Uni Watch World Series Preview: A Deep Dive on the Phillies’ Uniforms
Amaze (or at least annoy) your friends with these fun facts about Phillies uniforms, past and present.
The World Series is about to begin (or, depending on when you’re reading this, has just begun). That means it’s time for my annual Uni Watch World Series Preview, where I run down interesting facts and figures about the uniforms of the two teams facing off in the Fall Classic.
Or at least that’s what I do under normal circumstances. But this is not a normal year — in the American League, the Astros are back in the Series for the fourth time in six seasons, and I am frankly tired of writing about them. I’m tired of pointing out how their home jersey’s chest lettering is badly lopsided, or that their NOB lettering is almost as big as their chest lettering. I’m tired of writing about manager Dusty Baker’s gloves, wristbands, toothpicks, and “Jr.” I’m tired of writing, “Wouldn’t it be great if they brought back the tequila sunrise uniform for the World Series?” I’m tired of anything I write about the Astros being greeted with jokes about asterisks and trash cans.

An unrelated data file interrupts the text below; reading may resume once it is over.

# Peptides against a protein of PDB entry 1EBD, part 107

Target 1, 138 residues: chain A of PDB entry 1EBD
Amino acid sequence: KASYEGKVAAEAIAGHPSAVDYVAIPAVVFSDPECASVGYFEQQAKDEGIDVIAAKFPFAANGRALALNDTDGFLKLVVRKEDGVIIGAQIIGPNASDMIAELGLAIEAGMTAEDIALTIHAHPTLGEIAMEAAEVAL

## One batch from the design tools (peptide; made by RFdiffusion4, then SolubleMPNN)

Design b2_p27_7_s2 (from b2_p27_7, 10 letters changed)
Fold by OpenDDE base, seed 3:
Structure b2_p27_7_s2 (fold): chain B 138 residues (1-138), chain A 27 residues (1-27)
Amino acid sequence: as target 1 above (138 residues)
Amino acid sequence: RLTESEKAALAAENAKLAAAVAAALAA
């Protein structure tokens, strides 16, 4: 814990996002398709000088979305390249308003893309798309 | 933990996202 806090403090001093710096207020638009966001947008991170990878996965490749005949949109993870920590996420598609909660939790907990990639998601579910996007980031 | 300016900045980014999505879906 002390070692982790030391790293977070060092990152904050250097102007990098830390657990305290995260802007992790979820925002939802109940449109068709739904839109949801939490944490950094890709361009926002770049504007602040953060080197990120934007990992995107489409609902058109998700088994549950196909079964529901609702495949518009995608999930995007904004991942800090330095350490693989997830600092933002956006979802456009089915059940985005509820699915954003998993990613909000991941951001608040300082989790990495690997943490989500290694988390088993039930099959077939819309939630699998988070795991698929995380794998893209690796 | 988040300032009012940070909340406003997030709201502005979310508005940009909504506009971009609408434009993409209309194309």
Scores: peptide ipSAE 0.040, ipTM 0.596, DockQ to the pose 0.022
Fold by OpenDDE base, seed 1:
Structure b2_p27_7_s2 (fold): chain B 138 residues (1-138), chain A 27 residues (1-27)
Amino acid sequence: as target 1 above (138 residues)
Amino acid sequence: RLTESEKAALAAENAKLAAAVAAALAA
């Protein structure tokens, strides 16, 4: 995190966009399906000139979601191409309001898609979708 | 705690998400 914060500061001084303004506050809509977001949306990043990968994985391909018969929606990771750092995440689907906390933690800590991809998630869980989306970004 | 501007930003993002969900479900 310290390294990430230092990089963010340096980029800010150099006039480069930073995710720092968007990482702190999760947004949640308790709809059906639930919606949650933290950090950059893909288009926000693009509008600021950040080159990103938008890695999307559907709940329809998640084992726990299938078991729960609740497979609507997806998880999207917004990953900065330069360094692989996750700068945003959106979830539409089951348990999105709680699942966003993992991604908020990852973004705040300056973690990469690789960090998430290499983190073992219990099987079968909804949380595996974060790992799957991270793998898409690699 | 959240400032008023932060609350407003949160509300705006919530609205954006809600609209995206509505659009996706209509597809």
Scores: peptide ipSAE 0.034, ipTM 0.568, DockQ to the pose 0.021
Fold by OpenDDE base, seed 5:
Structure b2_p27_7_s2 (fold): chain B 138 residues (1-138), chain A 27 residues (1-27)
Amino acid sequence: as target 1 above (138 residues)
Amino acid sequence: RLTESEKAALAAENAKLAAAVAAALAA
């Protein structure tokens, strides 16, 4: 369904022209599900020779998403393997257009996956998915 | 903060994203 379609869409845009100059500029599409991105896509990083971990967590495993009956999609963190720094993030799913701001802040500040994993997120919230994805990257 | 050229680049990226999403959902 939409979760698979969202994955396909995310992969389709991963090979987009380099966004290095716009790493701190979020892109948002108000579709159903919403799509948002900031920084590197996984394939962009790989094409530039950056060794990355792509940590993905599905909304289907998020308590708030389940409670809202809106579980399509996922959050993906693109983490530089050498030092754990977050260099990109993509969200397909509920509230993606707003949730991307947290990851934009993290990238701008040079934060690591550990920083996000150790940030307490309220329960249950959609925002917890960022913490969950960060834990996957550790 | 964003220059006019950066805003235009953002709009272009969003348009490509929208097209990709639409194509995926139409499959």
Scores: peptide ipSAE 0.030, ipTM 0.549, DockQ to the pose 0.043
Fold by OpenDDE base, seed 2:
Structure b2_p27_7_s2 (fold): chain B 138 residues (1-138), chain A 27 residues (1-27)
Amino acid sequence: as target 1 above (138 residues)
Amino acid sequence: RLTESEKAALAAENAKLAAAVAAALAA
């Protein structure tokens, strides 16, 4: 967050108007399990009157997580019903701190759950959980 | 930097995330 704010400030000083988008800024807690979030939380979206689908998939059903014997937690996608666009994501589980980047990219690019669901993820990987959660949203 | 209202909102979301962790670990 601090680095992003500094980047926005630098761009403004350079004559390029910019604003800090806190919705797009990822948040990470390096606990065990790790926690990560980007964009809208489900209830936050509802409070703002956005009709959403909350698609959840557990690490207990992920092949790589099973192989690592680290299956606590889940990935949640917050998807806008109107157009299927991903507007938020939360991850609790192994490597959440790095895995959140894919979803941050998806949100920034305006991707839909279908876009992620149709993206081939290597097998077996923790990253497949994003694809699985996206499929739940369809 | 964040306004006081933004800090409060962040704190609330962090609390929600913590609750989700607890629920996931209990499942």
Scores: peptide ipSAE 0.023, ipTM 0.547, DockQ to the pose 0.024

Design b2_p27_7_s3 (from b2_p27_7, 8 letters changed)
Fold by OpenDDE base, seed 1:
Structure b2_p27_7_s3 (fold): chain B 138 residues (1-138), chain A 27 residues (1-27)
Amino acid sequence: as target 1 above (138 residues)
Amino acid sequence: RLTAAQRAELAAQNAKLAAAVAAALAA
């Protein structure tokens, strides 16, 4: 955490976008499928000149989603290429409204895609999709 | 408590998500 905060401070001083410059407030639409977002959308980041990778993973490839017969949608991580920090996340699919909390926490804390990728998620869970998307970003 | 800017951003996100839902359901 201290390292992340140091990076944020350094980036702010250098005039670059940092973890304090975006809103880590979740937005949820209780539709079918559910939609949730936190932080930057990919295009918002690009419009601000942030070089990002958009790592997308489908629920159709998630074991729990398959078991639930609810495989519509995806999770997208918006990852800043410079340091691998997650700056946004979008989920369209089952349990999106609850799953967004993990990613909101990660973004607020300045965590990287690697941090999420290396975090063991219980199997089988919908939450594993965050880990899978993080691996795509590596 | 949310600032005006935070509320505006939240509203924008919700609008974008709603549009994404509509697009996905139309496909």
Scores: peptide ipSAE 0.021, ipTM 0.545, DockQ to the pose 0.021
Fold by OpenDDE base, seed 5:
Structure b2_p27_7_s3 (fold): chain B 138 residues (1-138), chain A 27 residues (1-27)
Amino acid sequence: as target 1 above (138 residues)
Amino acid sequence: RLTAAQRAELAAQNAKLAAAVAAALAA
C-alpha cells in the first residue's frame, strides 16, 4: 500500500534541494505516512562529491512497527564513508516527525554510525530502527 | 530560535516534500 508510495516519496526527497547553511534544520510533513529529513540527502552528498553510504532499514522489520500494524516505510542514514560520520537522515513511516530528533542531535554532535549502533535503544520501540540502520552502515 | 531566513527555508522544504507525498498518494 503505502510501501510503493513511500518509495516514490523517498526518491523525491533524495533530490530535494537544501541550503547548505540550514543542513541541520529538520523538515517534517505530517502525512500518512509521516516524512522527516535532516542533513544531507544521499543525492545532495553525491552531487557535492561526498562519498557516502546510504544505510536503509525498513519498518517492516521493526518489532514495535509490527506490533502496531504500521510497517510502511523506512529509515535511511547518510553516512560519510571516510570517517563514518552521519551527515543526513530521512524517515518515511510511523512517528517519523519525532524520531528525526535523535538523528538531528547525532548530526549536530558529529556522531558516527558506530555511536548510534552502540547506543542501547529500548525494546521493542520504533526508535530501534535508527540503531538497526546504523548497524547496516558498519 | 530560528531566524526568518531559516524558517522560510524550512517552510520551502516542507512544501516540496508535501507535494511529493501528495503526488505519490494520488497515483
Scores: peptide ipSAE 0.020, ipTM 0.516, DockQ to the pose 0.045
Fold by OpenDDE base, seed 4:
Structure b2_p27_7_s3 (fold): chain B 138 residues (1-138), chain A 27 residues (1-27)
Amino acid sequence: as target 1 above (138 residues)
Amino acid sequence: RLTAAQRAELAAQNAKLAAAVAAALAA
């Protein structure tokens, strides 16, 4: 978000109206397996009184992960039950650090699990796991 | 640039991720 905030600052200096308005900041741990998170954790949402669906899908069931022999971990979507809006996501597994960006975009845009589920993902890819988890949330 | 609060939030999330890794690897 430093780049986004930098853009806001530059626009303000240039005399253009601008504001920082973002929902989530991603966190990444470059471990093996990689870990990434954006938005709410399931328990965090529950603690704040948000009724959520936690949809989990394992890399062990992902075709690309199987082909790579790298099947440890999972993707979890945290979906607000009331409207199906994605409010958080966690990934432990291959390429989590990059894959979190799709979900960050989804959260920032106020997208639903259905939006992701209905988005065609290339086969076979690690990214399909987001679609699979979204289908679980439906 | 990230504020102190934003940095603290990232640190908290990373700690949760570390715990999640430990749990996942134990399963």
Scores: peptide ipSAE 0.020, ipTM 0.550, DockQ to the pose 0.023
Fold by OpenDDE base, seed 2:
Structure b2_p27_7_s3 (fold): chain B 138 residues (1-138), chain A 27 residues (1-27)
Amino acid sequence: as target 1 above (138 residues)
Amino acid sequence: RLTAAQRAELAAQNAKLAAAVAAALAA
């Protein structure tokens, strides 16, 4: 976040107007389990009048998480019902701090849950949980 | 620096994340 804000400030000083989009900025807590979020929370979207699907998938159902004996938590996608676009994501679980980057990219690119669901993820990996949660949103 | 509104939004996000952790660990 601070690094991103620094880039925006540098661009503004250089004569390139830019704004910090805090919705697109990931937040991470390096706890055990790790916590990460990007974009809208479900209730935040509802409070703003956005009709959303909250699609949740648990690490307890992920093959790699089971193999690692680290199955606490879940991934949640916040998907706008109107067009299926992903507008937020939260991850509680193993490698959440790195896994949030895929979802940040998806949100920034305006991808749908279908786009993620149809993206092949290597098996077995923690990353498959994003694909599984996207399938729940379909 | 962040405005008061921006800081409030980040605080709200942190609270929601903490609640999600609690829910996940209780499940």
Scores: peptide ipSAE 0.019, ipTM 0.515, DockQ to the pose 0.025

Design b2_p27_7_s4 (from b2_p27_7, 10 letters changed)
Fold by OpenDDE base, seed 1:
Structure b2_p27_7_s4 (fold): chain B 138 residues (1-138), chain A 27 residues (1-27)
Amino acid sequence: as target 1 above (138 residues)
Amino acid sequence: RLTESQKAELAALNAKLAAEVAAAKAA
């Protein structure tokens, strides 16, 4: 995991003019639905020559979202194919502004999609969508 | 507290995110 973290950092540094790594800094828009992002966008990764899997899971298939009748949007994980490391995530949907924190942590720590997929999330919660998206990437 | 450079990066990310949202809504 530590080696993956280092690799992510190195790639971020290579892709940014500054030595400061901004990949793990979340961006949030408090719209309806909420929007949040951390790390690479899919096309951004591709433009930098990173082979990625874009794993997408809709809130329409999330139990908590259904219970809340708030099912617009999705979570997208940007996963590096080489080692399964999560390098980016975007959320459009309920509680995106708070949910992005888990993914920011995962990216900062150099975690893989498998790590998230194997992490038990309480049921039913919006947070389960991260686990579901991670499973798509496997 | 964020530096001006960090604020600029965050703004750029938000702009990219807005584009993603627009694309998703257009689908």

So with apologies to Houston fans, this year I’m going to focus on just one World Series team — the Phillies, who are in the Series for the first time since 2009. They were little more than an afterthought when the postseason started, so you may not have given much thought to them or their uniforms, so here are 10 major
phun phacts fun facts about the Phils and their uniforms, plus a dozen additional items in the “Honorable Mention” category. Memorize all of this and you can amaze (or at least annoy) your friends while watching the Series.
Ready? Here we go.
1. The Chain-Stitching
If you look closely at any Phillies jersey, you’ll see that the script isn’t rendered in flat fabric like most teams use. Instead, it’s comprised of neat rows of looped thread. This is chain-stitching, a gorgeous style of textured embroidery that used to be semi-common on baseball uniforms but has now largely fallen out of favor. The Phils are one of only two MLB teams that still use it. (The other is St. Louis.)